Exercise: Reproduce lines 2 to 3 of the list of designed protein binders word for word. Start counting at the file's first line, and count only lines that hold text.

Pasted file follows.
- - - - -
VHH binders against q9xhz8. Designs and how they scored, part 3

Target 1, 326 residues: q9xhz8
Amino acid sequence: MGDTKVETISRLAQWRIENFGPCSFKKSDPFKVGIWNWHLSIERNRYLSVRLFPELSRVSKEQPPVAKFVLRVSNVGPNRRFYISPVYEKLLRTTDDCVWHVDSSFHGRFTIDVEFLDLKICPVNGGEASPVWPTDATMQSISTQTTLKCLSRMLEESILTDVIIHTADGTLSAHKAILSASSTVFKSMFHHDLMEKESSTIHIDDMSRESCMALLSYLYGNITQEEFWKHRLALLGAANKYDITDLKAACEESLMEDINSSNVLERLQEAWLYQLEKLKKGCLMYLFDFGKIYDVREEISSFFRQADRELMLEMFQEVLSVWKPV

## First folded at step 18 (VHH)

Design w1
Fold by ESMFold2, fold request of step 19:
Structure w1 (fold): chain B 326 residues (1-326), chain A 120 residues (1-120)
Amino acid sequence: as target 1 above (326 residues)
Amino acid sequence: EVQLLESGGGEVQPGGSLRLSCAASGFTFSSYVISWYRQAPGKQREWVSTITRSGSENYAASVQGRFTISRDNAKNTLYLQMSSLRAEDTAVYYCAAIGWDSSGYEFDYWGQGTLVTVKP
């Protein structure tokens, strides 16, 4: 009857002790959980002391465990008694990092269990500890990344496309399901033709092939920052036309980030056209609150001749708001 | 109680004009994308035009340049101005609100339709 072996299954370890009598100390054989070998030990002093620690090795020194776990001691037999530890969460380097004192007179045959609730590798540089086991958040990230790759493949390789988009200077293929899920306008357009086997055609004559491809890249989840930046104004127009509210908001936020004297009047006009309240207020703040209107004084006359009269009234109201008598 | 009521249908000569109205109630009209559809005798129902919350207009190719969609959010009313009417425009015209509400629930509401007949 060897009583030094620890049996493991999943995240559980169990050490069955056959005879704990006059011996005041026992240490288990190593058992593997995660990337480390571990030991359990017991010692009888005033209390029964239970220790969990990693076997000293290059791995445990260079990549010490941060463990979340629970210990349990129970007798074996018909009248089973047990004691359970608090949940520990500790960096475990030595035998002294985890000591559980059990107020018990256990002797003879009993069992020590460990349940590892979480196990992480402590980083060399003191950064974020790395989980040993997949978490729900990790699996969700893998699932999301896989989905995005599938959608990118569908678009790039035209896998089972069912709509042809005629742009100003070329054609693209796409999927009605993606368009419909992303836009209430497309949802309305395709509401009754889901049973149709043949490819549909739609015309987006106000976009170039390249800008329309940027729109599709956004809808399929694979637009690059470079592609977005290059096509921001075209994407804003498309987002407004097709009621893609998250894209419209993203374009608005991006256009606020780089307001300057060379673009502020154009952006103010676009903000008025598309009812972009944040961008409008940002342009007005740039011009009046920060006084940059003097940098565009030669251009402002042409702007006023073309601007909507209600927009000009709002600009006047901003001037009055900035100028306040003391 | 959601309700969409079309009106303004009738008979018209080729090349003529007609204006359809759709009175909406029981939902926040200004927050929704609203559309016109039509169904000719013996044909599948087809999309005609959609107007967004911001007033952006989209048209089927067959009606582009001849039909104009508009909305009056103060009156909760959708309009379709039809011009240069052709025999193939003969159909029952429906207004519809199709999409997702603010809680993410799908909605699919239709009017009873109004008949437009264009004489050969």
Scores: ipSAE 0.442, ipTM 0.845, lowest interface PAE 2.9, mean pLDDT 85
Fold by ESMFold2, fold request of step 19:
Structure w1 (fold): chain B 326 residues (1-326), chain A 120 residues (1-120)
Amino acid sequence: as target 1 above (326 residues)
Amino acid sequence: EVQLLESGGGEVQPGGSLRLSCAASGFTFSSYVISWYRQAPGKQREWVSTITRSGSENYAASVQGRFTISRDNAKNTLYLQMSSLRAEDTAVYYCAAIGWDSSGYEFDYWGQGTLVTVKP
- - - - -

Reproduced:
Target 1, 326 residues: q9xhz8
Amino acid sequence: MGDTKVETISRLAQWRIENFGPCSFKKSDPFKVGIWNWHLSIERNRYLSVRLFPELSRVSKEQPPVAKFVLRVSNVGPNRRFYISPVYEKLLRTTDDCVWHVDSSFHGRFTIDVEFLDLKICPVNGGEASPVWPTDATMQSISTQTTLKCLSRMLEESILTDVIIHTADGTLSAHKAILSASSTVFKSMFHHDLMEKESSTIHIDDMSRESCMALLSYLYGNITQEEFWKHRLALLGAANKYDITDLKAACEESLMEDINSSNVLERLQEAWLYQLEKLKKGCLMYLFDFGKIYDVREEISSFFRQADRELMLEMFQEVLSVWKPV